As Pekka mentioned, this was first discussed fairly early in the site's development on the podcast:
We will never make you log in and create an account to do things. That's one of the things we kinda took out of Wikipedia, was that we wanted to make it sort of egalitarian.
Another sorta subtle difference is, on every question page, there's a box at the bottom inviting you to participate. You don't have to click through to another page, or do another thing, there's just a text input box and it's inviting you to participate by answering a question.
That is the unit of work on our site - asking and answering questions. You can log in - with your OpenID - or, there's your traditional "blog comment" name, email, homepage, and you can just type in whatever you want there and post an answer without having created an account.
(edited - full transcript available here)
Jeff goes on to reference Jan Miksovsky's classic blog post Hurdles at the entrance to a site, which describes the ridiculous amount of resistance most sites impose upon people who don't even know if they want to use the site yet.
With all these hurdles, it's a small miracle some web-based services end up with any users at all. Each hurdle constitutes an opportunity for the user to leave. The site is effectively asking the user, "Are you sure you want to use us? Are you really sure? How about now? Are you sure you're sure? Hmm?" Some users are going to take one of these opportunities and leave. People are growing increasingly leery of starting down the hurdle-strewn path of a new site. They've been down similar paths so many times that they've concluded the experience won't be worth their time unless they're already confident the site will provide substantial value.
Note that eventually Stack Overflow reached a level of traffic that made it prudent to impose this extra bit of resistance on people here just to ask questions. As you can probably surmise, one of the downsides of making it really easy to participate is that a lot of folks end up doing so when they clearly have very little interest in doing so positively - but the "cons" don't end there. If you listen to the podcast, you'll see a few of them called out early on, but here's a more comprehensive list:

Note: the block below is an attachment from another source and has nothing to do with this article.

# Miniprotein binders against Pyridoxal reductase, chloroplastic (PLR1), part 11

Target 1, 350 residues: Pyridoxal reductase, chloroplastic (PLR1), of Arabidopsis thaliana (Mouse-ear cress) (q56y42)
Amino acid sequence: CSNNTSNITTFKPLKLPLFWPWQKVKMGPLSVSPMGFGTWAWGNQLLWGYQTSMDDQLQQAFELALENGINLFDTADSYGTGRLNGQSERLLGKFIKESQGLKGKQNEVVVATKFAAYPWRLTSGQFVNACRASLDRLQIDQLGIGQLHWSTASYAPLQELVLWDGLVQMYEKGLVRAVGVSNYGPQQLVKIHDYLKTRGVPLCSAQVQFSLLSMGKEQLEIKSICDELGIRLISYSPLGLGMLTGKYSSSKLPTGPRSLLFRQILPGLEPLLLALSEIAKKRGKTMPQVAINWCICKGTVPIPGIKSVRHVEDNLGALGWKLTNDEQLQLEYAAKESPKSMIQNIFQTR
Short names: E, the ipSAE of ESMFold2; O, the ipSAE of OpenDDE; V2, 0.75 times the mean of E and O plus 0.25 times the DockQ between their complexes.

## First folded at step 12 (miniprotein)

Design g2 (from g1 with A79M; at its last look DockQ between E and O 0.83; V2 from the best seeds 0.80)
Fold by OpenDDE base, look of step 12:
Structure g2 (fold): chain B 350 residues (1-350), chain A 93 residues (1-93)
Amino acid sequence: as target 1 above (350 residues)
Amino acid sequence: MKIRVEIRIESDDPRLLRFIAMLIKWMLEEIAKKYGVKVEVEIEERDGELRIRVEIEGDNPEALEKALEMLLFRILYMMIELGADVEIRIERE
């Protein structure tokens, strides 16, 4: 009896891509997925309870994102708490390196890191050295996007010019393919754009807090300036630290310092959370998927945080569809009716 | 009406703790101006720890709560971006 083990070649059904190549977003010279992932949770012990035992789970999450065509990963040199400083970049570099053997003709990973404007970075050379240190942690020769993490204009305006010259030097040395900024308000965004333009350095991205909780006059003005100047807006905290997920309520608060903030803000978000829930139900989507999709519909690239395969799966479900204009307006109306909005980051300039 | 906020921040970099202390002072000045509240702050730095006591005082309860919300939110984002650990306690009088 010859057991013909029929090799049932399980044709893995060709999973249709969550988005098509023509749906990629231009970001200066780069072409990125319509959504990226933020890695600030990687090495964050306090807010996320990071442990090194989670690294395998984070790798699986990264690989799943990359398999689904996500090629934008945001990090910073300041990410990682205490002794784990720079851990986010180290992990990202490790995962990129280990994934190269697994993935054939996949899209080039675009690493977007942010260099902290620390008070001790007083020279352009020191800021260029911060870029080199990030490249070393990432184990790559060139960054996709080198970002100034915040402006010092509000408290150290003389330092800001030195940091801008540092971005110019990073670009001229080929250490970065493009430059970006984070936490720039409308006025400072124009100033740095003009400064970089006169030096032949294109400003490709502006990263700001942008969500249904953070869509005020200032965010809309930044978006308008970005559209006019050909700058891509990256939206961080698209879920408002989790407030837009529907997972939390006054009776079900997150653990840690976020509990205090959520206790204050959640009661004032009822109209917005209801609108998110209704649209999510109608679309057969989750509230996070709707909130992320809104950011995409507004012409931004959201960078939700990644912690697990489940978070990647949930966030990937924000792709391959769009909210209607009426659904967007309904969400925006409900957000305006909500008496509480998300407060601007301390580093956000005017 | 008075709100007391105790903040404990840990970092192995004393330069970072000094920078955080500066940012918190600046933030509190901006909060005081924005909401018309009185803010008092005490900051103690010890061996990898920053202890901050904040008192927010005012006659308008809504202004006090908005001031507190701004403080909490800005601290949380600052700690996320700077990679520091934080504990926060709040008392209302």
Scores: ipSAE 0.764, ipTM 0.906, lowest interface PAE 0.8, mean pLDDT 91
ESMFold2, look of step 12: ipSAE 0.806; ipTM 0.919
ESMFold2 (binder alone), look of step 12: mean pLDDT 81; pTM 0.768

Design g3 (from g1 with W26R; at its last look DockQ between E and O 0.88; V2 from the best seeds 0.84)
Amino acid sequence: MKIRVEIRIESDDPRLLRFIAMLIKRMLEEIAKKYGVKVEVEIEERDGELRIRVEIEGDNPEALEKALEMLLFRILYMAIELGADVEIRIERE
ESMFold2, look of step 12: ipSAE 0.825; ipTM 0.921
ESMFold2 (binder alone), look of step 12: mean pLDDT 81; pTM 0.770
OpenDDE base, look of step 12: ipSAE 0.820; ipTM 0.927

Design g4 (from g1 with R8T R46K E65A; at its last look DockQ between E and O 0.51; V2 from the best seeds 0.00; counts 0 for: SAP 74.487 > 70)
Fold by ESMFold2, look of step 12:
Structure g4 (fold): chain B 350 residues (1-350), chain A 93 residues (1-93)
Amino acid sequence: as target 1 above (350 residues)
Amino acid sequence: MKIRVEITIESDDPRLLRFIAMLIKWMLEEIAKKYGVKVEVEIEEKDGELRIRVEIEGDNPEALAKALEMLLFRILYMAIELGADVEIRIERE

Because the site is so usable with so little effort, many folks forget that they didn't create an account. When they try to log in later, with whatever credentials they thought they might've used, frustration results.
If you don't enter a valid email - or lose access to it later - there's no good way to regain access to an unregistered account if you lose your cookie.
If you don't care about reputation or the privileges that come with it, it might be easier to just keep creating new unregistered accounts by participating anonymously and clearing cookies. This can be done for malicious reasons, or just out of laziness... But even when the participation is largely positive, it can be confusing to other readers. We don't focus too much on social interaction here, but it is important - it's nice to be able to recognize someone who often posts good or bad answers.
Some privileges depend on having a stable account. You can always comment on your own questions (or on answers to them), but if you lose the account you used to post the question then you lose this privilege. Same goes for editing and accepting answers.
Speaking of privileges, unregistered users can't vote. This is intentionally done to prevent abuse, but it does tend to reduce the signal generated by folks who could otherwise be providing valuable feedback on the posts they're using.
Even on Stack Overflow, we still see the potential benefit of encouraging people to answer questions sufficient to outweigh the downsides of transient accounts. We're always working on making the transition from one to the other easier though.
First off, very few people use their "real" names on a regular basis, where "real" means legal first name + last name. In some cultures that isn't even a normal construct, but even in the US how often do you really identify yourself or address others in this manner? The truth is, you probably travel, conduct business, volunteer in your community, worship and hang out with family or friends on a regular basis without using your full, legal name... And much of this you probably do without using a name at all.
So you're attacking this from the wrong angle, assuming that a "real name" policy would somehow be the default and a system that allows anonymous or pseudonymous participation is a conscious deviation from this. It's not. Implementing and enforcing such a policy is difficult and can easily cause more problems than it solves - particularly when using an externally-identifiable name is likely to be of more potential value to the author than to others on the site.